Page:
The only other Laurie Juve whom I have pick up on is a little madam by name Charlotte Walkingham (b 1897), daughter of a deceased bricklayer and a paper sorter, from Hull. She was had up, in 1914, for stealing handbags, and thereafter vanishes from my ken.
Carrie’s activities were covered occasionally in the press: ‘Miss Laurie and her little charges reside in a large 14-roomed house when in London, at Brixton. One large room contains a piano and organ, and is set apart for practises, another accommodates the dressmaker, who makes all the children's wardrobes for the stage, and another large apartment is used for dressing and making up, which is all done before leaving the house to go to business, to which the kiddies are conveyed in a pair-horse omnibus. Miss Laurie's splendid stage experience admirably fits her for the work of training the young idea. She studied singing and voice production under the tuition of Signor [Albert] Visetti, and toured England and America with the late Sir Henry Irving. She also played several seasons under the management of Mr Willie Edouin, and has appeared as principal boy in many of the leading pantomimes’.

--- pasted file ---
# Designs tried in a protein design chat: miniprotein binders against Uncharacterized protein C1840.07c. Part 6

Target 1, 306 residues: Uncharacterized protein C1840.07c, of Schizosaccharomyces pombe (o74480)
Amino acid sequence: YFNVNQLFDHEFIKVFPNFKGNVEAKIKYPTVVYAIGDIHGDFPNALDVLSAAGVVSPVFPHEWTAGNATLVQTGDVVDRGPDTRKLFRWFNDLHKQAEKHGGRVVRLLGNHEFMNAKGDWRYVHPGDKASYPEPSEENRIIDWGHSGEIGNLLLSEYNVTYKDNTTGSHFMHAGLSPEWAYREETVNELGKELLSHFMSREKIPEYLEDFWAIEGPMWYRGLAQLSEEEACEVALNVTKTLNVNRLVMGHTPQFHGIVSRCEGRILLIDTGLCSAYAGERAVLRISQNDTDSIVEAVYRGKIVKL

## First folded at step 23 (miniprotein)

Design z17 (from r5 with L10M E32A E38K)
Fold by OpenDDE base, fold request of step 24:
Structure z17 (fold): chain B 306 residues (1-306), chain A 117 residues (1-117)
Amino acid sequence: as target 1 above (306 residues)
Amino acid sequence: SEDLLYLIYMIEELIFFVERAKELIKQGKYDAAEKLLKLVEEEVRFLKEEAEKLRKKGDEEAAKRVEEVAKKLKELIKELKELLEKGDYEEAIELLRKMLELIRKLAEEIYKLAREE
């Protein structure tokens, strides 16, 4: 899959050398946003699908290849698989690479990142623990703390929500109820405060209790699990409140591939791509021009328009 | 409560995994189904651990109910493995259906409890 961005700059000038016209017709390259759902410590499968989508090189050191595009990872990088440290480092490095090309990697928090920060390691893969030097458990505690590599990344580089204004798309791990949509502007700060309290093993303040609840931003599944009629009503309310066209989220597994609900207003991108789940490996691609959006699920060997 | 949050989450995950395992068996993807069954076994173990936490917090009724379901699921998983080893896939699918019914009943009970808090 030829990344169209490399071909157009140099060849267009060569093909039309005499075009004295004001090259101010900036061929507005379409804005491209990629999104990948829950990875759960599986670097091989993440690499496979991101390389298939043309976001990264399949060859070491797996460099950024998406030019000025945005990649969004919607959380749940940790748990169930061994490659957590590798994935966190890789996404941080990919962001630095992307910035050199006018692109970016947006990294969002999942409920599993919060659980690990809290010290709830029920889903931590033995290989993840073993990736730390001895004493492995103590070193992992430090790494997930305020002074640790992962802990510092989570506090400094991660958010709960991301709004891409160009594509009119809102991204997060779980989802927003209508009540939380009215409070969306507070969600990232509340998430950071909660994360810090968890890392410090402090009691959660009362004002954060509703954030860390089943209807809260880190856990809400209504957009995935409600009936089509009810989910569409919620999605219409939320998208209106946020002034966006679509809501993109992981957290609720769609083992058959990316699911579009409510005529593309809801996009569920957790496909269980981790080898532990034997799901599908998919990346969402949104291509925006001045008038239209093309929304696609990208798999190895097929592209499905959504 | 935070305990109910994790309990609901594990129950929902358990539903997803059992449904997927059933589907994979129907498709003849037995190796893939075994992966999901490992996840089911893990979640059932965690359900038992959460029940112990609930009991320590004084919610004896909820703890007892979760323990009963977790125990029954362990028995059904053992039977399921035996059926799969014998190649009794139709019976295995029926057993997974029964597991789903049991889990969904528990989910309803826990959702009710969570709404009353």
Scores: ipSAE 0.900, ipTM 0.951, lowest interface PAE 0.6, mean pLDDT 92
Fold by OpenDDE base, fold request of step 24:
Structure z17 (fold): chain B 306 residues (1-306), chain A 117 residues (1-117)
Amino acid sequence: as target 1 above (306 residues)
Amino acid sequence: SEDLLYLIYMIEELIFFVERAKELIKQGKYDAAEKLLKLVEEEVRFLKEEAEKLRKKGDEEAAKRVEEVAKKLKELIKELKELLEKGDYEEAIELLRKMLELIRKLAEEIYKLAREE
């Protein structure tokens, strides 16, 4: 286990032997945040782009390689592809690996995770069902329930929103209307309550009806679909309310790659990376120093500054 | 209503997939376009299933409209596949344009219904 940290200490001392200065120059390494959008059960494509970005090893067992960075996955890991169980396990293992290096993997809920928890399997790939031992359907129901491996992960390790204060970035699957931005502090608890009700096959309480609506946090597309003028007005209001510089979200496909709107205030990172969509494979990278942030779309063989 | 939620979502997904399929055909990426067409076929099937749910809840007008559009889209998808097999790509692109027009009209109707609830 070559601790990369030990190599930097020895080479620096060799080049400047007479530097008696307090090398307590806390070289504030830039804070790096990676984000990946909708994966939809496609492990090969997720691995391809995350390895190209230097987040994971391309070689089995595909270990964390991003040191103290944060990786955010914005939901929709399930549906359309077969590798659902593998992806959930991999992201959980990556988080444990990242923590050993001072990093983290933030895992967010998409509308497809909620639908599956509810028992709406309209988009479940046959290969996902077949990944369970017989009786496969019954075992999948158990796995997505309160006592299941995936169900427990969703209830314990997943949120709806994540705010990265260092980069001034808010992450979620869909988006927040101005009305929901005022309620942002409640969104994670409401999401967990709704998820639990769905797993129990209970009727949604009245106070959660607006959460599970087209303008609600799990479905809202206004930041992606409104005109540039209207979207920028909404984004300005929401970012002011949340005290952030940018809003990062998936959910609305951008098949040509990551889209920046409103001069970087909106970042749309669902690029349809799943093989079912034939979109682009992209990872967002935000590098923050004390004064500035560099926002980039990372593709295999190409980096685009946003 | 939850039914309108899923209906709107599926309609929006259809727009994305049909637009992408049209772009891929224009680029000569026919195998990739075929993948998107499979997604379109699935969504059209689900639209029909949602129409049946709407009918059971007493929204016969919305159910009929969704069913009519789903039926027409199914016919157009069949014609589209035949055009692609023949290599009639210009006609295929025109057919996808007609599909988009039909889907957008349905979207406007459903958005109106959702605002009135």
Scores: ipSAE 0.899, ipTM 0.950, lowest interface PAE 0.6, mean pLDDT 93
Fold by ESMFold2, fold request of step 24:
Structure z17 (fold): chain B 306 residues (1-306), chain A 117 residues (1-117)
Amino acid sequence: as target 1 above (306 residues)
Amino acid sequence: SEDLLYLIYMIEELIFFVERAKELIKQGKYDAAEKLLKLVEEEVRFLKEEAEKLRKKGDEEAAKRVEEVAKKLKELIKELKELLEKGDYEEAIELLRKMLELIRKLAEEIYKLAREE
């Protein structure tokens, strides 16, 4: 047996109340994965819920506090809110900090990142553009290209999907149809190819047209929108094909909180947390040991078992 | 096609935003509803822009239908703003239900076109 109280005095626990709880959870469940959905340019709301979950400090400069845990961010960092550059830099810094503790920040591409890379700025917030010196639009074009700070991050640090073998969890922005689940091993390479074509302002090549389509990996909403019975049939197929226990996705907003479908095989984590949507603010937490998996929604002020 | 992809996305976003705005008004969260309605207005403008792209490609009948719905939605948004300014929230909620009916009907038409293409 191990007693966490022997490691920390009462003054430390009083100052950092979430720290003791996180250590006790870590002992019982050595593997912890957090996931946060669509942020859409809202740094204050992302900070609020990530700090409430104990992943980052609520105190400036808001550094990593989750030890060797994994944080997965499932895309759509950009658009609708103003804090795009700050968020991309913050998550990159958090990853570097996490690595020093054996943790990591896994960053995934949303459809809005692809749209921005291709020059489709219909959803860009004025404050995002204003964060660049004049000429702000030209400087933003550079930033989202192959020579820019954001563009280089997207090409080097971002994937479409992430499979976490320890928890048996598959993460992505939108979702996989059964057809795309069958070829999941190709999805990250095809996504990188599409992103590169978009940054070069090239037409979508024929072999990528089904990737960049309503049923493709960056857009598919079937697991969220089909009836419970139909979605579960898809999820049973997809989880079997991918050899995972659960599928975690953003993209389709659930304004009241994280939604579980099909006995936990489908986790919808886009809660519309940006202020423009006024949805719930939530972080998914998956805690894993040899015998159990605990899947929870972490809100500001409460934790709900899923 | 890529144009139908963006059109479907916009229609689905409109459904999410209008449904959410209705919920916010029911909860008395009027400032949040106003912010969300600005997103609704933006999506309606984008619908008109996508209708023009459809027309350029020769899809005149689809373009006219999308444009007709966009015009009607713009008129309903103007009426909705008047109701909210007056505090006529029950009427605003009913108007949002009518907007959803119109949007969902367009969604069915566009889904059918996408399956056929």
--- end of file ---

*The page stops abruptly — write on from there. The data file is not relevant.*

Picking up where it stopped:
Yes, well, a tad ‘publicity’, but the Brixton bit is true enough. 16 St John’s Road. Fourteen rooms? Wow! I see her there in 1904, so she must have already garnered a few shekels.
Carrie died in harness, on 2 May 1921, at 31 Christchurch Rd, Tulse Hill. Still officially single (in spite of what the family historians say!), and possessed of 3000L. With her, died the Juveniles troupe, whose day was past and whose quality, it seems, had withered.
Beatrice married civil servant William Seymer Whitcher and died at 9 Old House Garden, Twickenham 21 December 1957. Her will gave her name as ‘Rhodes’. I wonder what happened to him. Oh, I suspect her of being the older and heftier ‘Juvenile’ in this photo from … when?
Some of the children seem to be in several of the photos … but, alas, none are dated ...
Any more folk out there whose grandparents were Carrie Laurie Juveniles ..?